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COLUMNISTS & COMMENTARY-OPINION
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LETTERS TO EDITOR
Dying at the Border and Beyond
By Domenico Maceri
It's a deadly ritual. Every year several hundred undocumented workers die on
the US-Mexico border as they attempt to enter our country, looking for minimum
wage jobs. Although some of these people come from Central America, most of
them are Mexicans. For those who make it across the border, the dangers are not
over. A recent study by the Associated Press found that Mexican workers in
the US are four times more likely to die on the job than US-born ones.
White men speak with forked tongue. - Again? Or Still?
By Patrick Osio, Jr
The United States did in 1969, sign the Vienna Convention on Consular
Relations (VCCR) treaty joining 165 other countries. The treaty clearly stipulates
that signor countries shall comply with the clauses as set forth in the treaty.
A specific number of clauses in the VCCR treaty mandate signor countries to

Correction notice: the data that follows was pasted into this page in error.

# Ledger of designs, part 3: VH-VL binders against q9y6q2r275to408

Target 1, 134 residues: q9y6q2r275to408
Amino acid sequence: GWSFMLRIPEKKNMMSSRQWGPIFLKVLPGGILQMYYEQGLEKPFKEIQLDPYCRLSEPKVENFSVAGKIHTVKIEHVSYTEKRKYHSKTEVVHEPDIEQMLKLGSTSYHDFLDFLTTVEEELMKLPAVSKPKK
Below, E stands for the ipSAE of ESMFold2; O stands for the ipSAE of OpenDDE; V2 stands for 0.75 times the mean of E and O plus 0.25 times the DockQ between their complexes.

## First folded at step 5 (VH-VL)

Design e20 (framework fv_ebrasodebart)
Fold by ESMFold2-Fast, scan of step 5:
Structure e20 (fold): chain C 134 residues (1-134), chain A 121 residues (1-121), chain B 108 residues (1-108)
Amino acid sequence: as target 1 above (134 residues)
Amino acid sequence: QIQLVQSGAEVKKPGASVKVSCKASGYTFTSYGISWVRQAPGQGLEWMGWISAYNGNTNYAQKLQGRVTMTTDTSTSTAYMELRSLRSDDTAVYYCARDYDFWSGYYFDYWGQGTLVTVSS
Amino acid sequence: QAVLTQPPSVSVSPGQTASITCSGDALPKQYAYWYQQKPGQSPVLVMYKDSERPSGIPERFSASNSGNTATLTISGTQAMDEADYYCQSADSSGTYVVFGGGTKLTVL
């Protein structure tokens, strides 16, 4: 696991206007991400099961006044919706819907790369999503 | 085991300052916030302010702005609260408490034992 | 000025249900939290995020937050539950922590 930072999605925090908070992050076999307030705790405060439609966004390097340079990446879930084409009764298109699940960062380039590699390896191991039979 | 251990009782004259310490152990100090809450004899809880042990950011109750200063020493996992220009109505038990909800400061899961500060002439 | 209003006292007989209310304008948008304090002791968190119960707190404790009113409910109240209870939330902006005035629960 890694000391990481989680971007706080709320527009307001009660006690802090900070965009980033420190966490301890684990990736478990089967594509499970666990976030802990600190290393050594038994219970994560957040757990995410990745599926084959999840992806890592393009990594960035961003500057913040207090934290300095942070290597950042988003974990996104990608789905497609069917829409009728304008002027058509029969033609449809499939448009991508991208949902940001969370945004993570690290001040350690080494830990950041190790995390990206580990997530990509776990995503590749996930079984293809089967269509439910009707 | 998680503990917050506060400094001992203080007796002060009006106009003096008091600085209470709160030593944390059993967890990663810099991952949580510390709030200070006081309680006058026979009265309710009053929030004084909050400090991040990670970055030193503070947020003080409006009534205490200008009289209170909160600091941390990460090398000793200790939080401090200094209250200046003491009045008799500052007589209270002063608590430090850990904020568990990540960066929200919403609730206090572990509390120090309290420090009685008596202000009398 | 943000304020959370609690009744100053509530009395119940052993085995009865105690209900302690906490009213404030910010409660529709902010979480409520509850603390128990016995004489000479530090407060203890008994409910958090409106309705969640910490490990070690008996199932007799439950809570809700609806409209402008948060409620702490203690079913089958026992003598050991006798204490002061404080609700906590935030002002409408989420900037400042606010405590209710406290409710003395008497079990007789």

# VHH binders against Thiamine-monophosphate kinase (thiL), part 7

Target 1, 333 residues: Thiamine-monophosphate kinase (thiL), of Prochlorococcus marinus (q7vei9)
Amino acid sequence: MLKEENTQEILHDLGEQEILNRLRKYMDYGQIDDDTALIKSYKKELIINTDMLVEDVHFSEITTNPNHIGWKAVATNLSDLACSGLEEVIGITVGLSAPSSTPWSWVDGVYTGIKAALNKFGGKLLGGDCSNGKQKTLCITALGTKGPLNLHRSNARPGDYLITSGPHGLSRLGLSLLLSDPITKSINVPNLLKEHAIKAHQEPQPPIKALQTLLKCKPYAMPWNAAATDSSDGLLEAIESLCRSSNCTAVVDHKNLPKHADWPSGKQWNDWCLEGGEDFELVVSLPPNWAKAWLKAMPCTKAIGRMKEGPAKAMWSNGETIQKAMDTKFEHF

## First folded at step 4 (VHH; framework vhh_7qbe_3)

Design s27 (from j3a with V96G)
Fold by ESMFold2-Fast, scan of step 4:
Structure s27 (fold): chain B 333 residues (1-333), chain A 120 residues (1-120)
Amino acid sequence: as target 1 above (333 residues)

advise foreign detainees of their right to have their consulate or embassy
notified of their detainment, to notify the corresponding consulate of such
detainment, and allow access to their detained citizens. The reason why the United
States signed was to provide our government legal means in other countries to
intervene on behalf of US citizens with local authorities and courts to assure
that US citizens' civil and constitutional rights are respected.
Latino Domestic violence - get help before it's too late
By Erika Robles
Domestic Violence is a widespread and complex social issue that devastates
individuals and families regardless of ethnic, racial, or economic backgrounds.
It has been estimated by the FBI that every 30 seconds a woman is beaten -that
means that 2,880 women are beaten every day. Nearly 1 in 3 adult women
experience physical assault by a partner during adulthood.
By Carl J. Luna
Enough with all the chanting for Don Rumsfeld's head. Okay, as Secretary of
Defense, he does have ultimate responsibility for what occurs under his watch.
And, yes, allegations of abuse of Iraqi prisoners (and even the killing of a